The most embarrassing jig I’ve ever owned has been photographed, measured and pondered more than any single piece of fine furniture I’ve built. It’s a stupid little block of wood with stops on it for many common sharpening angles I use with my side-clamp honing guide – sometimes called the “Eclipse” guide because that was … Read more
I built my Roubo clone frame saw many years ago after seeing a similar one in Colonial Williamsburg’s Hay shop. With my version, which is a closer approximation of the Roubo saw in both style and blade geometry, I attempted to improve on some of the slow cutting attributes of the Hay shop’s saw. … Read more
These traditional tools are a throwback for a thoroughly modern maker.
By Christopher Schwarz
Perhaps the last tools I ever expected to come out of the Blue Spruce Toolworks are the most traditional set of modern bench chisels I have ever used.
After all, Dave Jeske of Blue Spruce has spent all of his toolmaking career building gorgeous tools that have a definite modern and West Coast flavor. His knives, chisels, awls and even his mallets are about as close to contemporary sculpture as you can get (and I mean that as the highest compliment imaginable).
By Steve Shanesy
In the world of routers and routing accessories, it seems that small is big these days. The popularity of trim routers has been growing for some time; in fact, it’s now been a couple years since we praised Micro Fence’s plunge router base for the Bosch Colt, and we recently reviewed Makita’s compact router.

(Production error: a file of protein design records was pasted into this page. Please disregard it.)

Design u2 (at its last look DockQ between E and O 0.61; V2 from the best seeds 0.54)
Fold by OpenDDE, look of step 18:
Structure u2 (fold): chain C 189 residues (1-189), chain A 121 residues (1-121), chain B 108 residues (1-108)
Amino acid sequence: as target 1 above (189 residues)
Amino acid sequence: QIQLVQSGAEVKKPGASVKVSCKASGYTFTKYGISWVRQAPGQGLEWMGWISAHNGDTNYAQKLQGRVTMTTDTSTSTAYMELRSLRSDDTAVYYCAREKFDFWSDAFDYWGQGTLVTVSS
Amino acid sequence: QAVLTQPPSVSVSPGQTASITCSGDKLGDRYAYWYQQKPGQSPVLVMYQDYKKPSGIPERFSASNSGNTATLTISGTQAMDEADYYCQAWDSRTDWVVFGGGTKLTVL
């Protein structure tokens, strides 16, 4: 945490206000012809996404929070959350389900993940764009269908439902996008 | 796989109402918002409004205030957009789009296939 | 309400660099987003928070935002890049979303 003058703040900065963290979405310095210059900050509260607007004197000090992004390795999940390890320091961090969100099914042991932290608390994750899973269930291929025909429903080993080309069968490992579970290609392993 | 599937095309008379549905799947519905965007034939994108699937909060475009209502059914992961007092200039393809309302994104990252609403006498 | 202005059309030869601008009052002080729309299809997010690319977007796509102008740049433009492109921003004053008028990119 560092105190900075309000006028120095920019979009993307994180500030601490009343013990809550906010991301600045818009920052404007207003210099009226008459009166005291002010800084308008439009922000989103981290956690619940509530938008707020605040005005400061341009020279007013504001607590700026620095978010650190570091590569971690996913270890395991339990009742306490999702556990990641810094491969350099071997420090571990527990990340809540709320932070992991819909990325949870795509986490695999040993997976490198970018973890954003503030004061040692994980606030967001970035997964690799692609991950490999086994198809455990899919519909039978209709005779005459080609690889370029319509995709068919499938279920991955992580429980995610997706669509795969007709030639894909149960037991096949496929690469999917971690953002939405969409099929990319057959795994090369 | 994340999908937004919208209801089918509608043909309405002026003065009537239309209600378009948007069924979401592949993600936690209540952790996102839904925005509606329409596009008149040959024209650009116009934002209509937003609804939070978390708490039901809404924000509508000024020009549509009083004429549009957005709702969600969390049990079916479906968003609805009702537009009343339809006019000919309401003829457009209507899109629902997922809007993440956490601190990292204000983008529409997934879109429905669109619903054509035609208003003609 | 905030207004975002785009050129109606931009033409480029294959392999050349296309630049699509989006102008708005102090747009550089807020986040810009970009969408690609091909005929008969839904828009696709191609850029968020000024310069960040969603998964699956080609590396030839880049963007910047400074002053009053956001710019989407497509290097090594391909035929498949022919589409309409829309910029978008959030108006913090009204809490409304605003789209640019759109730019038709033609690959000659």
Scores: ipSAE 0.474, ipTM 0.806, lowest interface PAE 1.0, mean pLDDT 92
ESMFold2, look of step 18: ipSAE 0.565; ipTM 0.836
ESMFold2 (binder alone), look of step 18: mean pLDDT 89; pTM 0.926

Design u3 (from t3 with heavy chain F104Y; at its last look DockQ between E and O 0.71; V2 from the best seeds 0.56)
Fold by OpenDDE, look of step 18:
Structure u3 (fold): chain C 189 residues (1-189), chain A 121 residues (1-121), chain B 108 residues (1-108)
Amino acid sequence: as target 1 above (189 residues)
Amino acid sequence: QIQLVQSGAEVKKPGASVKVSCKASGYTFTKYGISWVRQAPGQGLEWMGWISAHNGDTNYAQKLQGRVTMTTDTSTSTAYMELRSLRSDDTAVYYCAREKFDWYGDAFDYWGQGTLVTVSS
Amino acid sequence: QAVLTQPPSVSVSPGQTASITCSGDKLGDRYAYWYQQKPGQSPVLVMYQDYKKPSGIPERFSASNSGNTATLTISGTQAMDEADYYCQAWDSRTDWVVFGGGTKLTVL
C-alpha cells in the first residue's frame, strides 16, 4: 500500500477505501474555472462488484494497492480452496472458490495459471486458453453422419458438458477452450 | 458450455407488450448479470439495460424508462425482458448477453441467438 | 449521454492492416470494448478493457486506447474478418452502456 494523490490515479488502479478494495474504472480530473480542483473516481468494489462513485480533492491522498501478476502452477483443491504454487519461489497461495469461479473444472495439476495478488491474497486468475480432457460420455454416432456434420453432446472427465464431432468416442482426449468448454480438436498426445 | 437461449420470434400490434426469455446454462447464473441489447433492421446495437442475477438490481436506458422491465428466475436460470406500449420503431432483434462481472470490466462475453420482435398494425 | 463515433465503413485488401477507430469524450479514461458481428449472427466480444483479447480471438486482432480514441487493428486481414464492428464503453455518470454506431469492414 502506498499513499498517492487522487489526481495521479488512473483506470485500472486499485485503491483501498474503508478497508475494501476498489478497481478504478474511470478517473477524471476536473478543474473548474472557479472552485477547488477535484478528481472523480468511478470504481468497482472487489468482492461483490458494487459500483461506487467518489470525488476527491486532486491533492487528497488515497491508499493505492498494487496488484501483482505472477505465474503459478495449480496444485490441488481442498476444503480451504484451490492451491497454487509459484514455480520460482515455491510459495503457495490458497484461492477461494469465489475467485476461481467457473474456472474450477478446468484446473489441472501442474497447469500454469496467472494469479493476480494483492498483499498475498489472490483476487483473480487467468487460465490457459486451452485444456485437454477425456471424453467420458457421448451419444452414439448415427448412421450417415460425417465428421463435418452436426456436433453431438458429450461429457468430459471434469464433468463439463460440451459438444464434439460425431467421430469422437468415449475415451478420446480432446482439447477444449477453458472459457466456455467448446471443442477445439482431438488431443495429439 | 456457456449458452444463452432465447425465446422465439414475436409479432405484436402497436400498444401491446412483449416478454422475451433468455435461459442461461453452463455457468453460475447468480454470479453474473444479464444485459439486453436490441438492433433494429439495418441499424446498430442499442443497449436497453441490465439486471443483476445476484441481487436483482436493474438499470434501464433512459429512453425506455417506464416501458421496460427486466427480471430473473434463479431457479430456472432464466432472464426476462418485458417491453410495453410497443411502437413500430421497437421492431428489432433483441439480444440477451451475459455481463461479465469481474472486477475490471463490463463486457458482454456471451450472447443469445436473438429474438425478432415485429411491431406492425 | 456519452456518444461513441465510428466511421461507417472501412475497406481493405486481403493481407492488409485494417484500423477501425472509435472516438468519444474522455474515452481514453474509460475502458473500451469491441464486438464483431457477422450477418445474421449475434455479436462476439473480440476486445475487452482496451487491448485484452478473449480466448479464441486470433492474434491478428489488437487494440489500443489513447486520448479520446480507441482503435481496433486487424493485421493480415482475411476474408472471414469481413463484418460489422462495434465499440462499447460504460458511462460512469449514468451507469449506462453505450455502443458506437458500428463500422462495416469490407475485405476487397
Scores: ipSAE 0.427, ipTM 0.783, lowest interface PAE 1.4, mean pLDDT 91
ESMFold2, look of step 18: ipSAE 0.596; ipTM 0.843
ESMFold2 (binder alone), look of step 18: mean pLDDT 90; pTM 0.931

By Megan Fitzpatrick
Spear-point marking knives are my favorite marking knives because they’re a good all-around choice for most layout tasks in the shop. Because a spear-point knife has two bevels and a flat back, it can easily register against a guide on either the right or left side – very handy when marking dovetails. And the flat back means you don’t have to rotate the tool to use it up against a guide (as you do with an X-Acto knife); that means you can sneak a thin spear-point into the smallest of spaces.
I don’t generally think of power tools in the same reverential, (perhaps) overly romanticized tones that come to mind when I consider hand tools. I can stare at my grandfather’s 8 oz. Kentucky Bluegrass claw hammer for hours daydreaming about what may have caused the nicks and wear. Or imagine the unknown maker who’s hands … Read more
When I was taught to sharpen in 1992, the flat back of the iron was holy ground. We were taught to flatten it completely and polish it like a mirror. Never mind that none of the old tools we were buying at flea markets looked like that. With the old tools, there was rarely much … Read more